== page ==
And then there’s the whole transportation thing–did you know that some charter schools don’t provide transportation? So you can’t really choose that school if you don’t have a safe way to get your kid to school and home again.
I don’t know anything about the education system in Kansas City, so I can’t speak to that, but please please please consider the effect that passing this bill will have on the children of St. Louis.
I am an evangelical Christian (a pastor’s wife, even), and I have seen our school be the means that does the Lord’s work: they feed the hungry, clothe the naked, take care of the orphan, minister to the foreigners within our gates, not to mention, for our family at least, providing an education that has enabled my children to grow in their faith as we take what they’ve learned at school and use it to glorify God together.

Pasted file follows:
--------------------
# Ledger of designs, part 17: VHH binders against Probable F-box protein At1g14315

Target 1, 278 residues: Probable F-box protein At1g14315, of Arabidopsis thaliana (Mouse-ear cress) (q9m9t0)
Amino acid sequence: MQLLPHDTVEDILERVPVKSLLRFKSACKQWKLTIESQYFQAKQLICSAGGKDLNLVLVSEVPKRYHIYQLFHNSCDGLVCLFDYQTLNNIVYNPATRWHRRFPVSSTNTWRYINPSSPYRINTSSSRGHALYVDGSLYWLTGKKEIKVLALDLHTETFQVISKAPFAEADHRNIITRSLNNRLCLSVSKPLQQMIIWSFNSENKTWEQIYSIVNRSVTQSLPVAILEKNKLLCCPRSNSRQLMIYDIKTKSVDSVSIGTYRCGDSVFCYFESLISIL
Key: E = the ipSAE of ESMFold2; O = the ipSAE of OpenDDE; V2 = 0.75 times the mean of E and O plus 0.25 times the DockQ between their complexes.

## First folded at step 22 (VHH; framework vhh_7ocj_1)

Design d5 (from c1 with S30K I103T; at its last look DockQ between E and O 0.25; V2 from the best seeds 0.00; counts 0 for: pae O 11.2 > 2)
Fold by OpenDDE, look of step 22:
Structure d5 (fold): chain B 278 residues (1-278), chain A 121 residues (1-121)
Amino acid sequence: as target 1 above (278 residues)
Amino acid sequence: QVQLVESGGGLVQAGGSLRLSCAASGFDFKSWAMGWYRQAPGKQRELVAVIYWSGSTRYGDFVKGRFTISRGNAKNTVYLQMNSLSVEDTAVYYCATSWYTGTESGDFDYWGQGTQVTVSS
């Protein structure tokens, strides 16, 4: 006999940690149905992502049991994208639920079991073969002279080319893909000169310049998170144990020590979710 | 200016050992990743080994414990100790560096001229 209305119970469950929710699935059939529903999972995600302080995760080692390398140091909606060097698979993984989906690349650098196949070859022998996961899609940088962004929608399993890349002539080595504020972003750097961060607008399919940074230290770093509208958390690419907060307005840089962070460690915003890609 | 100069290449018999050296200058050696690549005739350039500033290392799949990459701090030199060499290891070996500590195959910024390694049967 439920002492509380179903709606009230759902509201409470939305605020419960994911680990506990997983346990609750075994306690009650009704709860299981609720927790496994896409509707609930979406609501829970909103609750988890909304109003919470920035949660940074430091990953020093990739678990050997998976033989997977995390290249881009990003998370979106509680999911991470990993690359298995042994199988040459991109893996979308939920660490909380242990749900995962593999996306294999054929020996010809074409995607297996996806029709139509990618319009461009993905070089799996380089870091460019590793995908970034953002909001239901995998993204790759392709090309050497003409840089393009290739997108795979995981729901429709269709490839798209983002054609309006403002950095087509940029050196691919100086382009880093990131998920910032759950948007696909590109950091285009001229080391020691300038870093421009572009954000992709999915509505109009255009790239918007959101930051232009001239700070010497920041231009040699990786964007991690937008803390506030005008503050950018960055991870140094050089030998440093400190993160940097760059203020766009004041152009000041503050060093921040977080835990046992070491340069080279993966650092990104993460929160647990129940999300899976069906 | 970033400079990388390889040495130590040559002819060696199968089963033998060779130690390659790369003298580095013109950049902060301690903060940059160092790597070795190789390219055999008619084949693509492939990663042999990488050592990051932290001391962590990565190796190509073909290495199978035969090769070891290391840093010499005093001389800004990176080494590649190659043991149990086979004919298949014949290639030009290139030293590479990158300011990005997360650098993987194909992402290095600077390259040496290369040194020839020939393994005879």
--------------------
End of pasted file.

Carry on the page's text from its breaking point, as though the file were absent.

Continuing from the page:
Please don’t take away from funds that enable SLPS to do the work it does, however imperfectly.
And could we just as a state, fund education at a higher rate all together? I know the rural schools are struggling too.
Also if we could alleviate homelessness, do what it takes to end gun violence, prioritize the health of all Missourians, raise the minimum wage, deal with our opioid addiction crisis…there are a ton of non-education things that if addressed, would significantly and positively affect not just our district, but all the districts. Just think about it, okay?
Thanks so much for your time–see you on Tuesday! I’m sorry that this wasn’t brief at all, I just care a whole lot.
With appreciation for the difficult work you do,
Do you live in Missouri?
If so, stand with Emily
Here is a message you can send:
I am an advocate of well-financed and equitable public schools. I strongly oppose my tax dollars going to charter schools that don’t serve the same population of students as our neighborhood public schools, and drain funds from those that do. I am asking that you opposed HB 1552. Thank you.